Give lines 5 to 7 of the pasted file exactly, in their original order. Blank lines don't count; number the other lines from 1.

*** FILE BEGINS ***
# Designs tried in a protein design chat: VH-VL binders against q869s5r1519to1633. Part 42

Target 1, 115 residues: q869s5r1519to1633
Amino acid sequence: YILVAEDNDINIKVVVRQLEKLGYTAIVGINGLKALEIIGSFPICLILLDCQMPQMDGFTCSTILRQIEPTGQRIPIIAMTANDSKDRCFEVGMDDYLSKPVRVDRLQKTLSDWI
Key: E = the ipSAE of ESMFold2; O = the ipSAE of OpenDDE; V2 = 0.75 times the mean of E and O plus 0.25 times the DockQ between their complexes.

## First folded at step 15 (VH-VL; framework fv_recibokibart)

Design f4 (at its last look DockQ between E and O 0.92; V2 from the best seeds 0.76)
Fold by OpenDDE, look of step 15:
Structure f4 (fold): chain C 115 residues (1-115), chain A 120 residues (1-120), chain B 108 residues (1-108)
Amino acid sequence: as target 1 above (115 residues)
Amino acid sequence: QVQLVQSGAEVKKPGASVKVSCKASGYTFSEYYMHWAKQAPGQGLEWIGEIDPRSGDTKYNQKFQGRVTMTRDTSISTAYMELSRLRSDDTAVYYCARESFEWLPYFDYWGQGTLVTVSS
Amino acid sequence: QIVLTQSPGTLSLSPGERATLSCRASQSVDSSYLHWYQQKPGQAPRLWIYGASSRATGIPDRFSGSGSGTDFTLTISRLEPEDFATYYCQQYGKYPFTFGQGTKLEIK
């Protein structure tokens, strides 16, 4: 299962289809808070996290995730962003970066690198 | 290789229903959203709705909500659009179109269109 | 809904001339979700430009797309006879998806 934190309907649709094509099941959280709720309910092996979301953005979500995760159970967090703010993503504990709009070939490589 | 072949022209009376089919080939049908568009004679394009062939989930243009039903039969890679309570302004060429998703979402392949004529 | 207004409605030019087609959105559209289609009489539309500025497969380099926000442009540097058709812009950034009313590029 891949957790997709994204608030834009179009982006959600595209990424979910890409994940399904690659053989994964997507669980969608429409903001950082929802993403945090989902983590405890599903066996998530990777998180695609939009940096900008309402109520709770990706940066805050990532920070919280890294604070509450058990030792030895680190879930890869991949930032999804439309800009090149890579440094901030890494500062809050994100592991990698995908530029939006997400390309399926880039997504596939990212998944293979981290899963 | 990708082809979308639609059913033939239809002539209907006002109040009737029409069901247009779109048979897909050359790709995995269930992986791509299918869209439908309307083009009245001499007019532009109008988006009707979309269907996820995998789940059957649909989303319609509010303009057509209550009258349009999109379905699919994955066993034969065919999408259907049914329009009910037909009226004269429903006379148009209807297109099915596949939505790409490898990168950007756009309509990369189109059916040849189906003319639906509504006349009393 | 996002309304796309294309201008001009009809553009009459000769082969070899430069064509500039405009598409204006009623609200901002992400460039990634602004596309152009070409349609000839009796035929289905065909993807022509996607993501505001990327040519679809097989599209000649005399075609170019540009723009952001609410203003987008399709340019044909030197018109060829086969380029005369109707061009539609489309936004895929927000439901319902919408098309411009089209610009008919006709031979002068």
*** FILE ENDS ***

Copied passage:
## First folded at step 15 (VH-VL; framework fv_recibokibart)

Design f4 (at its last look DockQ between E and O 0.92; V2 from the best seeds 0.76)
Fold by OpenDDE, look of step 15: